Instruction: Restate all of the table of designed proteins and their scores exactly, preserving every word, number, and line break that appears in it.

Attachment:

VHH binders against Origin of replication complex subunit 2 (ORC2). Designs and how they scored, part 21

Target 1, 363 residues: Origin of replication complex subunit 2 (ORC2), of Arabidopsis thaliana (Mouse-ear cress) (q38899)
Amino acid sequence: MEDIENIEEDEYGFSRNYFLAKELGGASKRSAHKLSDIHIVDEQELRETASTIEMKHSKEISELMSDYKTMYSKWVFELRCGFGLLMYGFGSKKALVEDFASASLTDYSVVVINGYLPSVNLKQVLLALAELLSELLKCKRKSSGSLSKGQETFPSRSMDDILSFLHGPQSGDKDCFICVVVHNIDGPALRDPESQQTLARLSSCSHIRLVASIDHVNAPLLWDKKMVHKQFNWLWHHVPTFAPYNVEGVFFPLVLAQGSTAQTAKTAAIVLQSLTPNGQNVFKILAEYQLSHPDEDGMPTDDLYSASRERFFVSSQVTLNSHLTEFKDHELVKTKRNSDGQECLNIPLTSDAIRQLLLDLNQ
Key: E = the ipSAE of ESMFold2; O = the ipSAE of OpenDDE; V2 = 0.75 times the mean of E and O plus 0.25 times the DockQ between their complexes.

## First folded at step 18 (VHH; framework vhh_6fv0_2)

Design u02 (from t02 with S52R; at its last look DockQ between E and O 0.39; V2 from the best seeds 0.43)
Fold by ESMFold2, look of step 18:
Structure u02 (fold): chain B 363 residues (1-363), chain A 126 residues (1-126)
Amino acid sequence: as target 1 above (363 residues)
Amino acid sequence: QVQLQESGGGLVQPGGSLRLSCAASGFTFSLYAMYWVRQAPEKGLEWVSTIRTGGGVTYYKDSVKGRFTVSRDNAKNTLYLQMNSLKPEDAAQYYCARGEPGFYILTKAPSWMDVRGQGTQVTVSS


VHH binders against Origin of replication complex subunit 2 (ORC2). Designs and how they scored, part 21

Target 1, 363 residues: Origin of replication complex subunit 2 (ORC2), of Arabidopsis thaliana (Mouse-ear cress) (q38899)
Amino acid sequence: MEDIENIEEDEYGFSRNYFLAKELGGASKRSAHKLSDIHIVDEQELRETASTIEMKHSKEISELMSDYKTMYSKWVFELRCGFGLLMYGFGSKKALVEDFASASLTDYSVVVINGYLPSVNLKQVLLALAELLSELLKCKRKSSGSLSKGQETFPSRSMDDILSFLHGPQSGDKDCFICVVVHNIDGPALRDPESQQTLARLSSCSHIRLVASIDHVNAPLLWDKKMVHKQFNWLWHHVPTFAPYNVEGVFFPLVLAQGSTAQTAKTAAIVLQSLTPNGQNVFKILAEYQLSHPDEDGMPTDDLYSASRERFFVSSQVTLNSHLTEFKDHELVKTKRNSDGQECLNIPLTSDAIRQLLLDLNQ
Key: E = the ipSAE of ESMFold2; O = the ipSAE of OpenDDE; V2 = 0.75 times the mean of E and O plus 0.25 times the DockQ between their complexes.

## First folded at step 18 (VHH; framework vhh_6fv0_2)

Design u02 (from t02 with S52R; at its last look DockQ between E and O 0.39; V2 from the best seeds 0.43)
Fold by ESMFold2, look of step 18:
Structure u02 (fold): chain B 363 residues (1-363), chain A 126 residues (1-126)
Amino acid sequence: as target 1 above (363 residues)
Amino acid sequence: QVQLQESGGGLVQPGGSLRLSCAASGFTFSLYAMYWVRQAPEKGLEWVSTIRTGGGVTYYKDSVKGRFTVSRDNAKNTLYLQMNSLKPEDAAQYYCARGEPGFYILTKAPSWMDVRGQGTQVTVSS